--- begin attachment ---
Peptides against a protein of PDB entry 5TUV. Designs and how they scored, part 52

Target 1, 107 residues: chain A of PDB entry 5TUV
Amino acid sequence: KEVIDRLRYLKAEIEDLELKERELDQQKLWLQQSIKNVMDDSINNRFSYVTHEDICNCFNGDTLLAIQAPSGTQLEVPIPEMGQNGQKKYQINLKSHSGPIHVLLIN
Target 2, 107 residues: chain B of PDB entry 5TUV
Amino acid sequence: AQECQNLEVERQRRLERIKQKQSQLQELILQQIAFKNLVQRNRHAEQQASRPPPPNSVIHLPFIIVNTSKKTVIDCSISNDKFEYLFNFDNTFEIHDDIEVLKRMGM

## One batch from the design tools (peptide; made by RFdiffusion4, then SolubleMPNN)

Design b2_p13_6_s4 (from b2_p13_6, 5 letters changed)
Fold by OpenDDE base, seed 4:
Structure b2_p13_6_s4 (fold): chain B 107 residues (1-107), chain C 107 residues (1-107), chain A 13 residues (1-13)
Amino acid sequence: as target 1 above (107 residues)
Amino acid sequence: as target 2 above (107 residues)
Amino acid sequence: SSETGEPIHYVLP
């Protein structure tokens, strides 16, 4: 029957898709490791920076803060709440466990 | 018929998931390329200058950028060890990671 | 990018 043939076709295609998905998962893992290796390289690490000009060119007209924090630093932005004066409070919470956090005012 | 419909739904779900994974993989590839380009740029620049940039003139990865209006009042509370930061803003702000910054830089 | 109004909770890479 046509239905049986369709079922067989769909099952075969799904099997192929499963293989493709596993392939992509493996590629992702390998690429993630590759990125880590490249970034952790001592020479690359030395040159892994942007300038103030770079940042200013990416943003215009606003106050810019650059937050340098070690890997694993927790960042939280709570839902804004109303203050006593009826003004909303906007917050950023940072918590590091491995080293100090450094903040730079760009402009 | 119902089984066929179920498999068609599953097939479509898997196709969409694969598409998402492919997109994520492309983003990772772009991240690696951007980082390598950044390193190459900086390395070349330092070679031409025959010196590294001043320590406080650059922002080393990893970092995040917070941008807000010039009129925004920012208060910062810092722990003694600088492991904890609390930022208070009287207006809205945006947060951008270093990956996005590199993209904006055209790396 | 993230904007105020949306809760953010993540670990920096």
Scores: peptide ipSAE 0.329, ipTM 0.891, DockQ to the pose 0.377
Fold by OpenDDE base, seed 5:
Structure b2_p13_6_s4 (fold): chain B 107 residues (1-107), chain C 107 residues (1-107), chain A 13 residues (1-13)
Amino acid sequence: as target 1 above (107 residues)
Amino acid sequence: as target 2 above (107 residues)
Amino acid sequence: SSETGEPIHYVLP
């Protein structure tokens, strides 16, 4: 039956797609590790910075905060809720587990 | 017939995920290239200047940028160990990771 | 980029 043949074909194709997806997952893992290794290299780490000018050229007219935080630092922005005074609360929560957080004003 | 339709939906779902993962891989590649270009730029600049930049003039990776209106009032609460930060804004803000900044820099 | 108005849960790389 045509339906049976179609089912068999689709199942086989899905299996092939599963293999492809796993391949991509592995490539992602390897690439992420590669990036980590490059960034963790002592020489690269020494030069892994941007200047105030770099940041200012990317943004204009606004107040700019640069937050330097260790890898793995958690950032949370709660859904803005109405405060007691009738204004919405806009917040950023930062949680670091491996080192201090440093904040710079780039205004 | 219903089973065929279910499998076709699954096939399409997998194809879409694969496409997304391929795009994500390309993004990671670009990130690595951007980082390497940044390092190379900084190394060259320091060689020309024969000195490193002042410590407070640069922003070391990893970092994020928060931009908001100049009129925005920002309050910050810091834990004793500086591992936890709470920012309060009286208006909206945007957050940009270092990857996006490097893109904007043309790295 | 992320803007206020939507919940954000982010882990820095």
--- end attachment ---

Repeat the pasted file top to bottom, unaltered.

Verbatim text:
Peptides against a protein of PDB entry 5TUV. Designs and how they scored, part 52

Target 1, 107 residues: chain A of PDB entry 5TUV
Amino acid sequence: KEVIDRLRYLKAEIEDLELKERELDQQKLWLQQSIKNVMDDSINNRFSYVTHEDICNCFNGDTLLAIQAPSGTQLEVPIPEMGQNGQKKYQINLKSHSGPIHVLLIN
Target 2, 107 residues: chain B of PDB entry 5TUV
Amino acid sequence: AQECQNLEVERQRRLERIKQKQSQLQELILQQIAFKNLVQRNRHAEQQASRPPPPNSVIHLPFIIVNTSKKTVIDCSISNDKFEYLFNFDNTFEIHDDIEVLKRMGM

## One batch from the design tools (peptide; made by RFdiffusion4, then SolubleMPNN)

Design b2_p13_6_s4 (from b2_p13_6, 5 letters changed)
Fold by OpenDDE base, seed 4:
Structure b2_p13_6_s4 (fold): chain B 107 residues (1-107), chain C 107 residues (1-107), chain A 13 residues (1-13)
Amino acid sequence: as target 1 above (107 residues)
Amino acid sequence: as target 2 above (107 residues)
Amino acid sequence: SSETGEPIHYVLP
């Protein structure tokens, strides 16, 4: 029957898709490791920076803060709440466990 | 018929998931390329200058950028060890990671 | 990018 043939076709295609998905998962893992290796390289690490000009060119007209924090630093932005004066409070919470956090005012 | 419909739904779900994974993989590839380009740029620049940039003139990865209006009042509370930061803003702000910054830089 | 109004909770890479 046509239905049986369709079922067989769909099952075969799904099997192929499963293989493709596993392939992509493996590629992702390998690429993630590759990125880590490249970034952790001592020479690359030395040159892994942007300038103030770079940042200013990416943003215009606003106050810019650059937050340098070690890997694993927790960042939280709570839902804004109303203050006593009826003004909303906007917050950023940072918590590091491995080293100090450094903040730079760009402009 | 119902089984066929179920498999068609599953097939479509898997196709969409694969598409998402492919997109994520492309983003990772772009991240690696951007980082390598950044390193190459900086390395070349330092070679031409025959010196590294001043320590406080650059922002080393990893970092995040917070941008807000010039009129925004920012208060910062810092722990003694600088492991904890609390930022208070009287207006809205945006947060951008270093990956996005590199993209904006055209790396 | 993230904007105020949306809760953010993540670990920096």
Scores: peptide ipSAE 0.329, ipTM 0.891, DockQ to the pose 0.377
Fold by OpenDDE base, seed 5:
Structure b2_p13_6_s4 (fold): chain B 107 residues (1-107), chain C 107 residues (1-107), chain A 13 residues (1-13)
Amino acid sequence: as target 1 above (107 residues)
Amino acid sequence: as target 2 above (107 residues)
Amino acid sequence: SSETGEPIHYVLP
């Protein structure tokens, strides 16, 4: 039956797609590790910075905060809720587990 | 017939995920290239200047940028160990990771 | 980029 043949074909194709997806997952893992290794290299780490000018050229007219935080630092922005005074609360929560957080004003 | 339709939906779902993962891989590649270009730029600049930049003039990776209106009032609460930060804004803000900044820099 | 108005849960790389 045509339906049976179609089912068999689709199942086989899905299996092939599963293999492809796993391949991509592995490539992602390897690439992420590669990036980590490059960034963790002592020489690269020494030069892994941007200047105030770099940041200012990317943004204009606004107040700019640069937050330097260790890898793995958690950032949370709660859904803005109405405060007691009738204004919405806009917040950023930062949680670091491996080192201090440093904040710079780039205004 | 219903089973065929279910499998076709699954096939399409997998194809879409694969496409997304391929795009994500390309993004990671670009990130690595951007980082390497940044390092190379900084190394060259320091060689020309024969000195490193002042410590407070640069922003070391990893970092994020928060931009908001100049009129925005920002309050910050810091834990004793500086591992936890709470920012309060009286208006909206945007957050940009270092990857996006490097893109904007043309790295 | 992320803007206020939507919940954000982010882990820095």